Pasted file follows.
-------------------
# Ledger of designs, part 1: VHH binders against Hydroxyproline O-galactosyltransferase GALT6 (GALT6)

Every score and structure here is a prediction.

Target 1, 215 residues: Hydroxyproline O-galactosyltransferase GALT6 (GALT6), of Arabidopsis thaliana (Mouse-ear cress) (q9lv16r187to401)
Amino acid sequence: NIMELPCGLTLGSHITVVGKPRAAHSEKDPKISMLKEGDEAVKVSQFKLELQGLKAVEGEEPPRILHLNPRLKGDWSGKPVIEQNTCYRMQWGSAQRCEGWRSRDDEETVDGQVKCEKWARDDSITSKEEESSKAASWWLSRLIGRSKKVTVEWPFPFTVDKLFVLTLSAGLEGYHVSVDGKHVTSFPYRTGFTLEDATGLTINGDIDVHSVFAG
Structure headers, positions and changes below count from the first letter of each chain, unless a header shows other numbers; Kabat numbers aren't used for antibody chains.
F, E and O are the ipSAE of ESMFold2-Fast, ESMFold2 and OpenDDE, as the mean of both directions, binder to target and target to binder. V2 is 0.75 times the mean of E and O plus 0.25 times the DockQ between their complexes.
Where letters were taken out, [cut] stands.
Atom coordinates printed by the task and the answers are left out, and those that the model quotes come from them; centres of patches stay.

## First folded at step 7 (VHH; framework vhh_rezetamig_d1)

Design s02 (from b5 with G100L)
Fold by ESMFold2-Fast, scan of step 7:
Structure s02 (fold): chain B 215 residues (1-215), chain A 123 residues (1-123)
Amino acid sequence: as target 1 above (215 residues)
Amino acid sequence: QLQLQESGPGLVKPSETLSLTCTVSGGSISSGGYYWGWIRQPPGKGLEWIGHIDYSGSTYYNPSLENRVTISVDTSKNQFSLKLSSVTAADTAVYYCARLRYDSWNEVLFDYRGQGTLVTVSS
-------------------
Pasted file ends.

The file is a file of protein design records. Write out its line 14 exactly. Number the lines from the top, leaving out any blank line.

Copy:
Amino acid sequence: QLQLQESGPGLVKPSETLSLTCTVSGGSISSGGYYWGWIRQPPGKGLEWIGHIDYSGSTYYNPSLENRVTISVDTSKNQFSLKLSSVTAADTAVYYCARLRYDSWNEVLFDYRGQGTLVTVSS